20 terms

lymphatic organs

primary lymphatic organs
red bone marrow and thymus; sites where B and T lymphocytes become immunocompetent
ability to recognize and respond to antigens
secondary lymphatic organs
lymph nodes, tonsils, and spleen; populated with immunocompetent lympocytes only after the cells have matured
red bone marrow
produces all classes of formed elements of the blood; involved in the hemopoiesis and immunity
member of the endocrine, lymphatic, and immune systems; houses developing lymphocytes and secretes hormones that regulate their later activity
reticular epithelial cells
seal off the cortex from the medulla and surround blood vessels and lymphocyte clusters in he cortex; develop the blood-thymus barrier; produce several signaling molecules that promote development and action of T cells
lymph nodes
most numerous lymphatic organ; cleanse the lymph and act as a site for T and B cell activation; only lymphatic organ with afferent lymphatic vessels; especially populated in the following regions: cervical, axillary, thoracic, abdominal, intestinal, inguinal, and popliteal.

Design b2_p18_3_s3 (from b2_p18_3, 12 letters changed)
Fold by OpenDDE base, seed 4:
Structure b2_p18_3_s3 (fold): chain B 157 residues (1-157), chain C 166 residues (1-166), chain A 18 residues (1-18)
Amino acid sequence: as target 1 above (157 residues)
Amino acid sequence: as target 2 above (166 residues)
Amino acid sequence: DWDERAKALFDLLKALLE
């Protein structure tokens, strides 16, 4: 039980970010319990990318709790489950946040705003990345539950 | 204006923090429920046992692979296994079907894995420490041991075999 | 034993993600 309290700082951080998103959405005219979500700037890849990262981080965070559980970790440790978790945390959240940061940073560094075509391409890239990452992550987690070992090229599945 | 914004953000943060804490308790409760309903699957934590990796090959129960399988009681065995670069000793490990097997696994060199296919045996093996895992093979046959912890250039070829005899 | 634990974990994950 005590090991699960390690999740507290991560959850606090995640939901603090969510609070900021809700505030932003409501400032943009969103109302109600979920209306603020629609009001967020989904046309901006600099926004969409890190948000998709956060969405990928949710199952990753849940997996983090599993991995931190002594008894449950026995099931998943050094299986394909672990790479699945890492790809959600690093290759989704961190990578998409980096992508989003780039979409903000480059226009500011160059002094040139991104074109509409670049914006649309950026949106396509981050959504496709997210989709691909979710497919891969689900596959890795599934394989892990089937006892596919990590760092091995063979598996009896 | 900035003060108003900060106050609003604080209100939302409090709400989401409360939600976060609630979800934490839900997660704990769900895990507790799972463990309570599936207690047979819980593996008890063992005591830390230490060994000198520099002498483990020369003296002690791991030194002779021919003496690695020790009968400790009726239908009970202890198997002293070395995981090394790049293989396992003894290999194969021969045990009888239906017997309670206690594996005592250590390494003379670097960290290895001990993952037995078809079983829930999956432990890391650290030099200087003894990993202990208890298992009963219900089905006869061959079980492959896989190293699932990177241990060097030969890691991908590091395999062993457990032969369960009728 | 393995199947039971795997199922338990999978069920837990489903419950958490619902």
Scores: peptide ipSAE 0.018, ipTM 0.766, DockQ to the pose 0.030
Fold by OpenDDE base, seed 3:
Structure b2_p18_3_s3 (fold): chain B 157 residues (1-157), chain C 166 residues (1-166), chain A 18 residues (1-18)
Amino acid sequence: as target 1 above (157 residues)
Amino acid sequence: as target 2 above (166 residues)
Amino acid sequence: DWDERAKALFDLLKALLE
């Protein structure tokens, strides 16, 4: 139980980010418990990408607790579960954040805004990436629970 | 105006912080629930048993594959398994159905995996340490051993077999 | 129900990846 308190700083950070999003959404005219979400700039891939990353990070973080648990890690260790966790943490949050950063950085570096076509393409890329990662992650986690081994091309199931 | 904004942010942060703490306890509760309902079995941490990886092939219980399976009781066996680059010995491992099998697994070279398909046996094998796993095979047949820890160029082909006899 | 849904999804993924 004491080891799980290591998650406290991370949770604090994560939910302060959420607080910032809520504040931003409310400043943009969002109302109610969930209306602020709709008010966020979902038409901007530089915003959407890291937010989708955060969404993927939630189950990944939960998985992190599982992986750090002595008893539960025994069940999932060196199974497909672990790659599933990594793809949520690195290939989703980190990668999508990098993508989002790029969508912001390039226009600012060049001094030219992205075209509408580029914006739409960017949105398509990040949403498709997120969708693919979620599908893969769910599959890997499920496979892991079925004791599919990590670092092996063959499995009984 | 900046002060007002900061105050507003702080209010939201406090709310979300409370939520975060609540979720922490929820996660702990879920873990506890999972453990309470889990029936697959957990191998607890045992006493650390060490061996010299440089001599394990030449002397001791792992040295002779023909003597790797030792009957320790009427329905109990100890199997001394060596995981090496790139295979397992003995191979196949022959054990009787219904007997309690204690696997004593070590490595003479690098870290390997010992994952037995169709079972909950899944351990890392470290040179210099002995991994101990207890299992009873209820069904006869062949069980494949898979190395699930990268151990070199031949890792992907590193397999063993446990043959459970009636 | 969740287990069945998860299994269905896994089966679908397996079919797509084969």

subscapular sinus
narrow relatively clear space which contains reticular fibers, macrophages, and dendritic cells
germinal centers
light-staining center where B cells multiply and differentiate into plasma cells
swollen and painful lymph node that is under challenge from a foreign antigen
collective term for all lymph node diseases
patches of lymphatic tissue located at the entrance of the the pharynx; guard against ingested and inhaled pathogens
tonsillar crypts
deep pits in the tonsils lined by lymphatic nodules
body's largest lymphatic organ; erythrocyte graveyard; helps stabilize blood volume
red pulp
consists of sinuses gorged with concentrated erythrocytes
white pulp
consists of lymphocytes and macrophages aggregated along small branches of the splenic artery; cylindrical
tissue that promotes the function of the organ
lymph node cortex
outer c-shape; encircles 4/5 of the organ; consists mainly of lymphatic nodules
lymph node medulla
extends to the surface of the hilum; largely branching networks of medullary cords
subscapular sinus
between the capsule and parenchyma of the lymph node; narrow, relatively clear space